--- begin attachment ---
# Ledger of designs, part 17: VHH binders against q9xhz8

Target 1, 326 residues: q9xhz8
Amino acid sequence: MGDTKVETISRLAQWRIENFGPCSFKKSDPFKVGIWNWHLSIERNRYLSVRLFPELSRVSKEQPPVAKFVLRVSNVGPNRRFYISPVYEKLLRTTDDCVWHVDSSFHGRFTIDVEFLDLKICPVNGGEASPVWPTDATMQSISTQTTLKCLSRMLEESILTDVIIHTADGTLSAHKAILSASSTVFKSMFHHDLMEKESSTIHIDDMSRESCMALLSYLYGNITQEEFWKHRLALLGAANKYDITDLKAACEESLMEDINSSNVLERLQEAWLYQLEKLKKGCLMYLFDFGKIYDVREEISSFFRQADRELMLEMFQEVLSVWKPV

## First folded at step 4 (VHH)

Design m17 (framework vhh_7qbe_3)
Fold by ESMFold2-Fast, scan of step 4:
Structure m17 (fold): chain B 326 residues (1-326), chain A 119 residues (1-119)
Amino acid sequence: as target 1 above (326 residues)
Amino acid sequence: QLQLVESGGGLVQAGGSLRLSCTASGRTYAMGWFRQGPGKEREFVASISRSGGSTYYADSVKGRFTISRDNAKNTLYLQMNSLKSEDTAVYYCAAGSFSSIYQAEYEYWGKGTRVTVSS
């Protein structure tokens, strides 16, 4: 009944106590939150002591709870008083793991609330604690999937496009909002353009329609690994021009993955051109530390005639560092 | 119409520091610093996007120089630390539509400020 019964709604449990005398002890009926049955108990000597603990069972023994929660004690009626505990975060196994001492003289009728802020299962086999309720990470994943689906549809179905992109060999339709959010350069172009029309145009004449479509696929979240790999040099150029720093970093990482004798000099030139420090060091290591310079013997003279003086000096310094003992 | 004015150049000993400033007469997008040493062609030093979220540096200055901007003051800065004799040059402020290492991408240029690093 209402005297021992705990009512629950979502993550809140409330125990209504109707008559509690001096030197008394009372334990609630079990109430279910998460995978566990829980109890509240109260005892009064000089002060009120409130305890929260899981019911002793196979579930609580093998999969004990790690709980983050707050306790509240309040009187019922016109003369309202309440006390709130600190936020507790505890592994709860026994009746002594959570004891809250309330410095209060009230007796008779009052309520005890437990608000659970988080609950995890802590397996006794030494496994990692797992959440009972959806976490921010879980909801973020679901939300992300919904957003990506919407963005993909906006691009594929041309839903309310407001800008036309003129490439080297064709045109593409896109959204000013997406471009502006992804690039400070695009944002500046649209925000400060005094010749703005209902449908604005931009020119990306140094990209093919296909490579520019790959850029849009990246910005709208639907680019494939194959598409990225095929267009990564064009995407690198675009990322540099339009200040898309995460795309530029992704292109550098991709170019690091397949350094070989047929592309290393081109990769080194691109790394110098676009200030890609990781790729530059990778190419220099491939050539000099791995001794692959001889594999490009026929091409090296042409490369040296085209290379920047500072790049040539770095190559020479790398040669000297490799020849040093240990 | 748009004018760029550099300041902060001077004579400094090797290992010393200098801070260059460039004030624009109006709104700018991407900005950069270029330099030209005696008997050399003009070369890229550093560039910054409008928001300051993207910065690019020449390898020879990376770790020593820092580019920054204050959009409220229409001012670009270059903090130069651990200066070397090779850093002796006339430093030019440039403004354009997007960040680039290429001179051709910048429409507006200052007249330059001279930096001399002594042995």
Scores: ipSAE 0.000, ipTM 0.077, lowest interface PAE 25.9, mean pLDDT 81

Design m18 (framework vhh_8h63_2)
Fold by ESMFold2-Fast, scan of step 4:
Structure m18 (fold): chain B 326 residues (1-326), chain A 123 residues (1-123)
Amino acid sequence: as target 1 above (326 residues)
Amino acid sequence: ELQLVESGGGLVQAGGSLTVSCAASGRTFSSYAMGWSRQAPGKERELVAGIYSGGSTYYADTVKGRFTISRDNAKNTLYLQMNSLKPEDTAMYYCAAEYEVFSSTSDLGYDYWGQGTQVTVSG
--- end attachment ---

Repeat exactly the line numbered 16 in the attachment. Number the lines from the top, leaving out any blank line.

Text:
Amino acid sequence: ELQLVESGGGLVQAGGSLTVSCAASGRTFSSYAMGWSRQAPGKERELVAGIYSGGSTYYADTVKGRFTISRDNAKNTLYLQMNSLKPEDTAMYYCAAEYEVFSSTSDLGYDYWGQGTQVTVSG